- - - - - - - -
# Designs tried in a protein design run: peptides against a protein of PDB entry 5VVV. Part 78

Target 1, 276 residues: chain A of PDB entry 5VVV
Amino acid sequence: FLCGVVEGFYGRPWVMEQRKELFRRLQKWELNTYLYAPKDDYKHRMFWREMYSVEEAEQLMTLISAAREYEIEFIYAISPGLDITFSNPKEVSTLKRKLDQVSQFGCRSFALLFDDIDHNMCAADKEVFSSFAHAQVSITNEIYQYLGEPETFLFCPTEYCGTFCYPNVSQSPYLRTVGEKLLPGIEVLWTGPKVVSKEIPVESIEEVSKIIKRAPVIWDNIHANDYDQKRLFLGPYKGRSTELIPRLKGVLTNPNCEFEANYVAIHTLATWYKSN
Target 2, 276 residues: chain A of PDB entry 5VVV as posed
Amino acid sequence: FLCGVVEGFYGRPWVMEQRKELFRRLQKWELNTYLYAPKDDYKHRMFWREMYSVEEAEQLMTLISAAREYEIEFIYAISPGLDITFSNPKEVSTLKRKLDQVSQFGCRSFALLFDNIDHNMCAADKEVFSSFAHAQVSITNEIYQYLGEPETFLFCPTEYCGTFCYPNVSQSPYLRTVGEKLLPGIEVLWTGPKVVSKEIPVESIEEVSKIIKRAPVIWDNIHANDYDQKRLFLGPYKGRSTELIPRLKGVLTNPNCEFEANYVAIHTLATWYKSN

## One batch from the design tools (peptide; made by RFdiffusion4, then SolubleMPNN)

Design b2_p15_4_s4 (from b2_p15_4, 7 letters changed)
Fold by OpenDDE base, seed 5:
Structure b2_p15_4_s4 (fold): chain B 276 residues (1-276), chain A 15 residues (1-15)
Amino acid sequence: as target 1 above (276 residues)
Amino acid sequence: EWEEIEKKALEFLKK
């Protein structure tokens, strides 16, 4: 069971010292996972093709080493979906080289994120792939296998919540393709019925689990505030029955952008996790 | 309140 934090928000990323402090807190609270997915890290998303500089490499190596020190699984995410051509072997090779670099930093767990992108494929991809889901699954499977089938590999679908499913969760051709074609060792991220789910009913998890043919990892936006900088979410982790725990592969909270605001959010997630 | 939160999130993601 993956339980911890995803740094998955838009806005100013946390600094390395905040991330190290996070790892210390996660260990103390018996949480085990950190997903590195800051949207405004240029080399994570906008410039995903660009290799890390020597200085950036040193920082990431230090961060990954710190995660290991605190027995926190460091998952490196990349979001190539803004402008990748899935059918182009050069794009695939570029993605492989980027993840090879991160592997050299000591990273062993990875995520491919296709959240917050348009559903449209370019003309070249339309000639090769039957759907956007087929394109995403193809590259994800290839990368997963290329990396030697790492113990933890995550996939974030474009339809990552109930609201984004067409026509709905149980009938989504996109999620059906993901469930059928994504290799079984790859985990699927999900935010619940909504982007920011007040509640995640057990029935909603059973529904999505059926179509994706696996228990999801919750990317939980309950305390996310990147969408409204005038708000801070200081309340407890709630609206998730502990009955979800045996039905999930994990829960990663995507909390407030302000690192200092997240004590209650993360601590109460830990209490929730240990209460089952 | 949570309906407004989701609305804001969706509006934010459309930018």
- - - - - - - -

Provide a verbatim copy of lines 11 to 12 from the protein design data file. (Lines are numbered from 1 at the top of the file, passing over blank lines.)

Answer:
Amino acid sequence: EWEEIEKKALEFLKK
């Protein structure tokens, strides 16, 4: 069971010292996972093709080493979906080289994120792939296998919540393709019925689990505030029955952008996790 | 309140 934090928000990323402090807190609270997915890290998303500089490499190596020190699984995410051509072997090779670099930093767990992108494929991809889901699954499977089938590999679908499913969760051709074609060792991220789910009913998890043919990892936006900088979410982790725990592969909270605001959010997630 | 939160999130993601 993956339980911890995803740094998955838009806005100013946390600094390395905040991330190290996070790892210390996660260990103390018996949480085990950190997903590195800051949207405004240029080399994570906008410039995903660009290799890390020597200085950036040193920082990431230090961060990954710190995660290991605190027995926190460091998952490196990349979001190539803004402008990748899935059918182009050069794009695939570029993605492989980027993840090879991160592997050299000591990273062993990875995520491919296709959240917050348009559903449209370019003309070249339309000639090769039957759907956007087929394109995403193809590259994800290839990368997963290329990396030697790492113990933890995550996939974030474009339809990552109930609201984004067409026509709905149980009938989504996109999620059906993901469930059928994504290799079984790859985990699927999900935010619940909504982007920011007040509640995640057990029935909603059973529904999505059926179509994706696996228990999801919750990317939980309950305390996310990147969408409204005038708000801070200081309340407890709630609206998730502990009955979800045996039905999930994990829960990663995507909390407030302000690192200092997240004590209650993360601590109460830990209490929730240990209460089952 | 949570309906407004989701609305804001969706509006934010459309930018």